Sunday, June 7

Unschooling Math!

To be nobody but myself -- in a world which is doing its best, night and day, to make you everybody else -- means to fight the hardest battle which any human being can fight, and never stop fighting. -E.E. Cummings, poet (1904-1962).

Have I mentioned I love Unschooling? Some days just are such an example, I kind of wish I had someone I needed to convince, since I now have "proof".
The boys and I were at my parents' house today, having eaten then run about the yard then played with the giant frisbees with Grandaddy, they settled down a bit to more detailed activity. We were gathered on their back porch, my mother working on finishing details of the shorts she had sewn the boys, my dad and I were talking. Wyl found some small and medium boxes Grandma had sitting around for disposal and immediately set about gathering scissors, cellophane & duct tape, marker and other odds and ends from Grandma, and set about making some furniture

(disclaimer: I am obligated to tell you that this is not finished, yet!)
.................................... ........................ (vv television on side wall vv and...

and dwelling areas for his Snorlax Pokemon. Gee... I wish I'd have gotten a

picture in the afternoon sun! After the handle broke off the big pair of scissors Wyl was using, Grandma got out her small knife (Exacto knife? Stanley knife? not sure what is "common" vernacular...)

and Snorlax at fireplace following-note tiny
bit of chimney at top of picture, please vv)

(vv Displaying stairs, here vv ............ and ^^ here ^^)

and took direction from him, cutting out parts from a giant oatmeal cardboard "canister" and various boxes.

It took Storm a bit more "energy expenditure" to settle down to something more finite. With my kids, they seem to have HUGE amounts of almost-volatile energy that cannot be contained. They have an almost endless supply of this energy. It takes a *lot* of large body movement (running, jumping, climbing, trampoline), loud voices and big body gesturing (kicking, punching, arm-waving) as well as creative thinking All At The Same Time to seemingly "convert" that energy into a more channeled, finer-dexterity, precise-creative-thinking mode. And it doesn't last for long. Apparently, it builds up while they're in a "smaller movement" mode and soon they're up and off again. Even after 10 years, it is still *amazing* to me how *much* energy there is contained in such a small-ish person. I can't even imagine that much energy in an Andre the Giant-sized person!!! It seems to be many people's worth of energy. It makes me think of the big bang theory, with the big release of pent-up energy before things whirled down to a more "organized energy" kind of existence.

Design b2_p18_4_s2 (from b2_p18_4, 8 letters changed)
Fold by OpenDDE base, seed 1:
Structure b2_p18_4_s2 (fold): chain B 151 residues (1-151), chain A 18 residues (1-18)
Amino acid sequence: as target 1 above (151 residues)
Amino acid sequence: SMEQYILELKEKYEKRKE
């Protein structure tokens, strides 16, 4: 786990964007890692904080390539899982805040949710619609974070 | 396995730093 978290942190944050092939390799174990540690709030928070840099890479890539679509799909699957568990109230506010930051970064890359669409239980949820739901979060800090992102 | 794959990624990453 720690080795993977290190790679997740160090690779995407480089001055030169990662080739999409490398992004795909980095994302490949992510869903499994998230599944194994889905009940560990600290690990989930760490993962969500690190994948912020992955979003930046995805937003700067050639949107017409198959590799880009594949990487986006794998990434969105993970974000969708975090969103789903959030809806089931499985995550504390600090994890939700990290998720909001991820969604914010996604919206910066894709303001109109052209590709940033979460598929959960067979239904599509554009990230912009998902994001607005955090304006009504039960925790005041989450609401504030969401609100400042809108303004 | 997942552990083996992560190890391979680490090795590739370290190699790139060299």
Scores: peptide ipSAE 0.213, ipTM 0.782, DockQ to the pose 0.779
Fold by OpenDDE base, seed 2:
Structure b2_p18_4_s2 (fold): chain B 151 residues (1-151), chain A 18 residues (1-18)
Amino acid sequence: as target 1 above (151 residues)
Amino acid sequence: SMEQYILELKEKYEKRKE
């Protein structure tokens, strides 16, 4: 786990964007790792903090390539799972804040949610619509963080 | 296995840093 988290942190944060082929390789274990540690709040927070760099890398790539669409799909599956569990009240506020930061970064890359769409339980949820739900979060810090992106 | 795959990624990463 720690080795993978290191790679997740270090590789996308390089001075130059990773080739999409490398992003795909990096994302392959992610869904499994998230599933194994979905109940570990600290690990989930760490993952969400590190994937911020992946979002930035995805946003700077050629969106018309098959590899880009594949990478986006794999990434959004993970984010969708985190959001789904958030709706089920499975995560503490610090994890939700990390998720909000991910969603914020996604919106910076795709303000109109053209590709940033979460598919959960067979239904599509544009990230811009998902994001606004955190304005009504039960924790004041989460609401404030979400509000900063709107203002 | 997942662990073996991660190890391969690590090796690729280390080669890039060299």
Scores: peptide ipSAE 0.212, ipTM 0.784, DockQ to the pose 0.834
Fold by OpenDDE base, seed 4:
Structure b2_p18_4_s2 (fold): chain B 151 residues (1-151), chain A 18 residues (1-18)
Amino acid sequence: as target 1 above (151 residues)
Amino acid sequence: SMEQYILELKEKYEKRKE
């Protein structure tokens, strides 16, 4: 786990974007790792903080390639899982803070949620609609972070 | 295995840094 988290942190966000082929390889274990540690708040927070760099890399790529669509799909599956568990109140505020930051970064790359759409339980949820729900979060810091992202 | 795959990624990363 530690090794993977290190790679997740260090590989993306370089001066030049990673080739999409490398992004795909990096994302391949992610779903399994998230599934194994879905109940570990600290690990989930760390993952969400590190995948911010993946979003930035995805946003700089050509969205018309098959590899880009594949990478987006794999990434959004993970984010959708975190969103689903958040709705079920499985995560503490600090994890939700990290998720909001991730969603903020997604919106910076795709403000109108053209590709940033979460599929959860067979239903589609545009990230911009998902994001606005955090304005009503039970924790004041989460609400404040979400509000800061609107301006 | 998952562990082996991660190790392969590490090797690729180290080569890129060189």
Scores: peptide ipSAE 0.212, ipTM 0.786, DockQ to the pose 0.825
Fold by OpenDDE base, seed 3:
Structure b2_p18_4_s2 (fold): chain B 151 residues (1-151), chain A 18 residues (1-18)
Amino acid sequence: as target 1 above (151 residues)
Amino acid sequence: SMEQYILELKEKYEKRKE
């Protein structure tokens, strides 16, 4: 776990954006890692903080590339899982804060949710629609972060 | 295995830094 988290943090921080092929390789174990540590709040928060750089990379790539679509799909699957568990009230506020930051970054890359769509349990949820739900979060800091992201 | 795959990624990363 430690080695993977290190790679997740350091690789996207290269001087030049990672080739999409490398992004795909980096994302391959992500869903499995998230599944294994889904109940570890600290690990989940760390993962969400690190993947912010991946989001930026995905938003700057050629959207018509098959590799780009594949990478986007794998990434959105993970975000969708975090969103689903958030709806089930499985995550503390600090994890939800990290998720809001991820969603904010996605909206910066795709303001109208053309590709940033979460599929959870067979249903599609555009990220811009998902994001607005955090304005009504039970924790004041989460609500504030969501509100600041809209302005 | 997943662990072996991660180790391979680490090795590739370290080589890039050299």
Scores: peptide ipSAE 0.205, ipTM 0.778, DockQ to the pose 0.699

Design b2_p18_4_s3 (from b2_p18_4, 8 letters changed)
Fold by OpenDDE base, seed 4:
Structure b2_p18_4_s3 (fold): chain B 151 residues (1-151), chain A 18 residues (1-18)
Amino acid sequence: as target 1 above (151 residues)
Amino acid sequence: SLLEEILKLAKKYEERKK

At any rate, Storm is still very much a "large energy" kind of person. He may always be... So, it took him a little while longer and a lack of another "big energy" person along side to refocus in a more finite way. As he slowed, he saw a 30' tape measure Grandad had left lying near the back porch. He started to pull the tape out to play with it when I reminded him that he should probably ask the owner of something that didn't belong to him. My dad is very particular about his tools, so I was concerned Storm would need distracted into another interesting item, and I watched as he took it over to my dad and asked if he could play with it.
My dad asked him what he wanted to do with it. I figured he's 4, he didn't really have a plan, but he thinks quickly and he decided he wanted to measure himself. Grandad cajoled him out of the tape measure, telling him he "couldn't" measure himself, as the tape was above his eyes and he couldn't *see* it. It almost turned into an argument, but Storm seemed to decide that he'd rather have what time he could wrangle with the tape measure rather than risk Grandaddy taking it and putting it away because Storm wouldn't "cooperate".